What do you get when you combine a feisty Ph.D in Neuroscience from M.I.T. and a battle-hardened ForceRecon Marine Sergeant? The answer is one of the most successful R&D companies in the Mid-Atlantic region.
Meet the two founders of AnthroTronix, Inc., Dr. Cori Lathan and Jack Maxwell Vice who joined forces in July, 1999 to research “advanced human interface solutions”. (To regular folks, that means how people interact with computers.) Although Cori was more interested in making advanced technology available to persons with disabilities, Jack saw the applicability to the field soldier.
Body movements control machines
This new field of work called “Human Gestural Interfaces” uses wearable miniaturized sensors allowing humans to control robots through gestures or body movements. Whether the rehabilitation community or the military complex would be their customers was still uncertain, but with the assurance that comes from entrepreneurial zeal, AnthroTronix was launched.
Their first success was being accepted into the University of Maryland’s incubator Technology Advancement Program (TAP) which included vastly reduced rent and access to all of the University’s resources in exchange for a fractional percentage of stock each year they were in the program. The one recommendation the TAP committee made which Cori immediately took to heart was the need to bring in an experienced CFO/COO to manage the financial and business affairs of this potentially highly successful company. That recommendation allowed both Cori and Jack to focus their formidable talents on research and product development.
The second success was a result of Cori’s extensive networking ability and a contact who knew about Cori’s work with kids and instrumentation. The contact recommended AnthroTronix for a project and they were successful in securing a $100,000 subcontract with Raytheon to work on the Defense Advanced Research Projects Agency’s (DARPA) Tactical Mobile Robot program.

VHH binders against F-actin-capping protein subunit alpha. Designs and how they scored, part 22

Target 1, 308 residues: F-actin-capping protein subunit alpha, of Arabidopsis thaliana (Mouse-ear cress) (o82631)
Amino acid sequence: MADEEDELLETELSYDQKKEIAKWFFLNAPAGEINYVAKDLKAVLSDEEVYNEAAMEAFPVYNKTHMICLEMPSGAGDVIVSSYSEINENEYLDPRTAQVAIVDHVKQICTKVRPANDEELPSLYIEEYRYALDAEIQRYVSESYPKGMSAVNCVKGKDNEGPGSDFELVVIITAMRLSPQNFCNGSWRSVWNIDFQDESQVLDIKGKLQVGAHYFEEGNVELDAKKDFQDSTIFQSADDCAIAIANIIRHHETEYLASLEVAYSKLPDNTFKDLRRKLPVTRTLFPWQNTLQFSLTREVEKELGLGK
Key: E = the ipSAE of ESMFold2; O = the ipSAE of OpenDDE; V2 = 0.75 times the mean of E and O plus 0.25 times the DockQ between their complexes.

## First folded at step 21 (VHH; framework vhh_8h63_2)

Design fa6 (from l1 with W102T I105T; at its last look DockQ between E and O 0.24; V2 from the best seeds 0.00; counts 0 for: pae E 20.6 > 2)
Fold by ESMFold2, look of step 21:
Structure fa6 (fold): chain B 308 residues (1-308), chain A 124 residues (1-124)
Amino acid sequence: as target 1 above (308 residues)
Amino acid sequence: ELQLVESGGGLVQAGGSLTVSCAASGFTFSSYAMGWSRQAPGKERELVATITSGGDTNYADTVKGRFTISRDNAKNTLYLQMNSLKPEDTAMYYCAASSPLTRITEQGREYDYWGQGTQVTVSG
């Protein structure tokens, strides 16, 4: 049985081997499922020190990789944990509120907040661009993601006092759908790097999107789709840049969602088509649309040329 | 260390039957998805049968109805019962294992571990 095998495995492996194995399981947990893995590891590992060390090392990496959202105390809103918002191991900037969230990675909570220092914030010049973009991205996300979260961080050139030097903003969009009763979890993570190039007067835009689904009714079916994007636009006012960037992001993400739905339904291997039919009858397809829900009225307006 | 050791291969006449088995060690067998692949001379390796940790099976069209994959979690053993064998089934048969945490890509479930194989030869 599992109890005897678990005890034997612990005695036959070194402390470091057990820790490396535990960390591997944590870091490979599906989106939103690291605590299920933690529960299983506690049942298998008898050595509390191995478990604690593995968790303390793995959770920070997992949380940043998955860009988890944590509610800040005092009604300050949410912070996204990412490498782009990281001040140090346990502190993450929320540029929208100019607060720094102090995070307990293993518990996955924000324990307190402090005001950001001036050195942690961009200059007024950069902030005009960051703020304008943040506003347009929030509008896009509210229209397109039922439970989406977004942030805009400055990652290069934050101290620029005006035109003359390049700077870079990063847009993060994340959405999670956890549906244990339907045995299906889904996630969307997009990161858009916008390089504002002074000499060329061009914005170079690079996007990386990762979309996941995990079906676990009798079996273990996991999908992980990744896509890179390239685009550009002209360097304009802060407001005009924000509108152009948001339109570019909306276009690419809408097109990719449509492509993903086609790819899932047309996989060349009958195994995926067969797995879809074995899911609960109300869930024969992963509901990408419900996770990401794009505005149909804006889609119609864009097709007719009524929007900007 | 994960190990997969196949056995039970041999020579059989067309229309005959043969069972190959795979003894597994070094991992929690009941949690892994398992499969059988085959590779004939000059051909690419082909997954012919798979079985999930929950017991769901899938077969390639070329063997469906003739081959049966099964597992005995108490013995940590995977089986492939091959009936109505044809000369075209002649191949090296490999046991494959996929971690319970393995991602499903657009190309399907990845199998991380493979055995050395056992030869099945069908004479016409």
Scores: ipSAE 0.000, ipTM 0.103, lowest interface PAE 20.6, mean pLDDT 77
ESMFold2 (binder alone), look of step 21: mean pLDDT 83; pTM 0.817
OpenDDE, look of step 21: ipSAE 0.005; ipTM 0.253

The company builds an R&D portfolio
Two more contracts quickly followed: A subcontract with iRobot for $250,000 to develop a robotic controller for DARPA and a $100,000 SBIR (Small Business Innovation Research) grant from National Science Foundation to develop a robot for rehabilitation purposes. Those two contracts set the foundation for all that would follow: two complimentary human to computer interface development tracks – soldiers in the field and persons, particularly children, with disabilities.
They finished their second year with revenues of $463,000 and 5 people including their new CFO/COO.
With growth comes the need for funding
The new focus on becoming a “real company” with significant growth potential led to the need to find outside funding. With his new business plan in hand, the CFO began poking around the Mid-Atlantic venture capital (VC) community to see where there might be interest for a PPM (private placement memorandum) $750,000 investment. They secured an invitation to make a presentation to a small, private VC group that consisted of a dozen Northern Virginia and Southern Maryland technology “heavy-hitters” who were looking for the next big score. A presentation was set for the evening of September 10, 2001 at Washington DC’s legendary 1789 Restaurant.
One of the worst meetings in my life
Cori minces no words when she describes the experience of making a presentation to this group of self-assured middle-aged-plus men. Two entrepreneurial companies had been invited to make a presentation that evening and AnthroTronix would be last. The setting was the small upstairs private dining room in Georgetown’s 1789 Restaurant. The 7 or 8 private investors would be having dinner while the entrepreneurs made their presentation. While few people remember what they were doing the night of 9/10/01, Cori will never forget “the worst meeting in my professional life”.
First, they were kept waiting on small straight-back chairs in the little hallway outside the dining room for an hour and half. No coffee, water or peanuts. Just sit and wait your turn. When she and her CFO were finally invited into the room she says it was “almost like walking into the middle of a party that is nearly over”. They were told to stand at the end of the table and make their presentation: no A/V, no mic’s, no podium – just talk. The boisterous group had already finished their meal and was well into dessert and after-dinner drinks.
Cori started her presentation but after the first 3 sentences was interrupted by questions and comments. There didn’t seem to be any one person in control but more like a free-for-all. She finally got through most of her bullet points and was told to go back outside to wait. (Still no coffee, water or peanuts!) After 30+ minutes, one member of the group came out to say they didn’t think it fit their investment profile. Thanks and goodbye. Cori and her CFO went downstairs to the bar and had a (much deserved) cocktail! (To be continued)
The absence of alternatives clears the mind